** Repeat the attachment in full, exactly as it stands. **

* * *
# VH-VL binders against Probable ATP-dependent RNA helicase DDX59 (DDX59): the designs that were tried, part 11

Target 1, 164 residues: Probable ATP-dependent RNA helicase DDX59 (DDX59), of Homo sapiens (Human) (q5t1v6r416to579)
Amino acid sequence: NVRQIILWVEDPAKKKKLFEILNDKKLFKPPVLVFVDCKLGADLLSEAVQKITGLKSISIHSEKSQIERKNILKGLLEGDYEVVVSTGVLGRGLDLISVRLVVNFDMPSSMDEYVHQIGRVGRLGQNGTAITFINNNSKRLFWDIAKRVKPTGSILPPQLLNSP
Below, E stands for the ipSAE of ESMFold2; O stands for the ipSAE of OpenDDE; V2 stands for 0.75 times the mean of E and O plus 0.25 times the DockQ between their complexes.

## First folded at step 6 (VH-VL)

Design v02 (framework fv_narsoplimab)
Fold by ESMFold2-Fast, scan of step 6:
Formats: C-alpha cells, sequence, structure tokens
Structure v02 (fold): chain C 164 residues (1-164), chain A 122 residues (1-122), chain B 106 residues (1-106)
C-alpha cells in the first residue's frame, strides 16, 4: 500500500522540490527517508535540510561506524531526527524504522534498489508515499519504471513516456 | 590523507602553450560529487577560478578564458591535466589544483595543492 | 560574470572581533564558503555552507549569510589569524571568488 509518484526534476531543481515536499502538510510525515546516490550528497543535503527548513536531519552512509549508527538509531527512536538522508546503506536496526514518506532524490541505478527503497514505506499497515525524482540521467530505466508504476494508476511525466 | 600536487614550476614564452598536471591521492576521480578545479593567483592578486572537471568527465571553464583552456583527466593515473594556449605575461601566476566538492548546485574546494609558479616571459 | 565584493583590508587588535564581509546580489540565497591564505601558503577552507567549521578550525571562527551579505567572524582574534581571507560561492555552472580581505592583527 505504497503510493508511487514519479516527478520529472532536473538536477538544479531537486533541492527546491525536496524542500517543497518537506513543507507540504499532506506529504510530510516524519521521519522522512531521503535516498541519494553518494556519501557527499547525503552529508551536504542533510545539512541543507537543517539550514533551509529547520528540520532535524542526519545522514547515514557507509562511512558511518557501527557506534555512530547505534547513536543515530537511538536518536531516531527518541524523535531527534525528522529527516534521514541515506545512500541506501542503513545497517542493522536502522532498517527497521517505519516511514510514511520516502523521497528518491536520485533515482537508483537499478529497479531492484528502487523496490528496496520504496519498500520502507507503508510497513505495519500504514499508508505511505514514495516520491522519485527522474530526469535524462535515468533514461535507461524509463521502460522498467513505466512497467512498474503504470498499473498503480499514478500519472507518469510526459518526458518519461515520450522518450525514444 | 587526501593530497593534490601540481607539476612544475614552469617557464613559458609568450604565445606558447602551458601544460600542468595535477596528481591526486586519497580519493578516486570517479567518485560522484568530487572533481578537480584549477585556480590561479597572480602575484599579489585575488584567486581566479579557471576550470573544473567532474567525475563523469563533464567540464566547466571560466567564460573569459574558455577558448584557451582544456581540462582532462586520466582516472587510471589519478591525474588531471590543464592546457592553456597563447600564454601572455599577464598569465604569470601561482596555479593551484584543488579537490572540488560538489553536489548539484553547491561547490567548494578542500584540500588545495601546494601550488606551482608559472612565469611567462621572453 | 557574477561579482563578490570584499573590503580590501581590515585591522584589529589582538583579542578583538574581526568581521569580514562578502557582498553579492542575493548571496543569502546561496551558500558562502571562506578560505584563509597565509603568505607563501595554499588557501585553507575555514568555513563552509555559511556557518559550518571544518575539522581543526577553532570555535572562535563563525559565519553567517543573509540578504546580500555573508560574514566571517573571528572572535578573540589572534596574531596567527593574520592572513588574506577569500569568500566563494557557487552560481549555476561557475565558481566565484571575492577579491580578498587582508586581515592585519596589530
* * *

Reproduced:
# VH-VL binders against Probable ATP-dependent RNA helicase DDX59 (DDX59): the designs that were tried, part 11

Target 1, 164 residues: Probable ATP-dependent RNA helicase DDX59 (DDX59), of Homo sapiens (Human) (q5t1v6r416to579)
Amino acid sequence: NVRQIILWVEDPAKKKKLFEILNDKKLFKPPVLVFVDCKLGADLLSEAVQKITGLKSISIHSEKSQIERKNILKGLLEGDYEVVVSTGVLGRGLDLISVRLVVNFDMPSSMDEYVHQIGRVGRLGQNGTAITFINNNSKRLFWDIAKRVKPTGSILPPQLLNSP
Below, E stands for the ipSAE of ESMFold2; O stands for the ipSAE of OpenDDE; V2 stands for 0.75 times the mean of E and O plus 0.25 times the DockQ between their complexes.

## First folded at step 6 (VH-VL)

Design v02 (framework fv_narsoplimab)
Fold by ESMFold2-Fast, scan of step 6:
Formats: C-alpha cells, sequence, structure tokens
Structure v02 (fold): chain C 164 residues (1-164), chain A 122 residues (1-122), chain B 106 residues (1-106)
C-alpha cells in the first residue's frame, strides 16, 4: 500500500522540490527517508535540510561506524531526527524504522534498489508515499519504471513516456 | 590523507602553450560529487577560478578564458591535466589544483595543492 | 560574470572581533564558503555552507549569510589569524571568488 509518484526534476531543481515536499502538510510525515546516490550528497543535503527548513536531519552512509549508527538509531527512536538522508546503506536496526514518506532524490541505478527503497514505506499497515525524482540521467530505466508504476494508476511525466 | 600536487614550476614564452598536471591521492576521480578545479593567483592578486572537471568527465571553464583552456583527466593515473594556449605575461601566476566538492548546485574546494609558479616571459 | 565584493583590508587588535564581509546580489540565497591564505601558503577552507567549521578550525571562527551579505567572524582574534581571507560561492555552472580581505592583527 505504497503510493508511487514519479516527478520529472532536473538536477538544479531537486533541492527546491525536496524542500517543497518537506513543507507540504499532506506529504510530510516524519521521519522522512531521503535516498541519494553518494556519501557527499547525503552529508551536504542533510545539512541543507537543517539550514533551509529547520528540520532535524542526519545522514547515514557507509562511512558511518557501527557506534555512530547505534547513536543515530537511538536518536531516531527518541524523535531527534525528522529527516534521514541515506545512500541506501542503513545497517542493522536502522532498517527497521517505519516511514510514511520516502523521497528518491536520485533515482537508483537499478529497479531492484528502487523496490528496496520504496519498500520502507507503508510497513505495519500504514499508508505511505514514495516520491522519485527522474530526469535524462535515468533514461535507461524509463521502460522498467513505466512497467512498474503504470498499473498503480499514478500519472507518469510526459518526458518519461515520450522518450525514444 | 587526501593530497593534490601540481607539476612544475614552469617557464613559458609568450604565445606558447602551458601544460600542468595535477596528481591526486586519497580519493578516486570517479567518485560522484568530487572533481578537480584549477585556480590561479597572480602575484599579489585575488584567486581566479579557471576550470573544473567532474567525475563523469563533464567540464566547466571560466567564460573569459574558455577558448584557451582544456581540462582532462586520466582516472587510471589519478591525474588531471590543464592546457592553456597563447600564454601572455599577464598569465604569470601561482596555479593551484584543488579537490572540488560538489553536489548539484553547491561547490567548494578542500584540500588545495601546494601550488606551482608559472612565469611567462621572453 | 557574477561579482563578490570584499573590503580590501581590515585591522584589529589582538583579542578583538574581526568581521569580514562578502557582498553579492542575493548571496543569502546561496551558500558562502571562506578560505584563509597565509603568505607563501595554499588557501585553507575555514568555513563552509555559511556557518559550518571544518575539522581543526577553532570555535572562535563563525559565519553567517543573509540578504546580500555573508560574514566571517573571528572572535578573540589572534596574531596567527593574520592572513588574506577569500569568500566563494557557487552560481549555476561557475565558481566565484571575492577579491580578498587582508586581515592585519596589530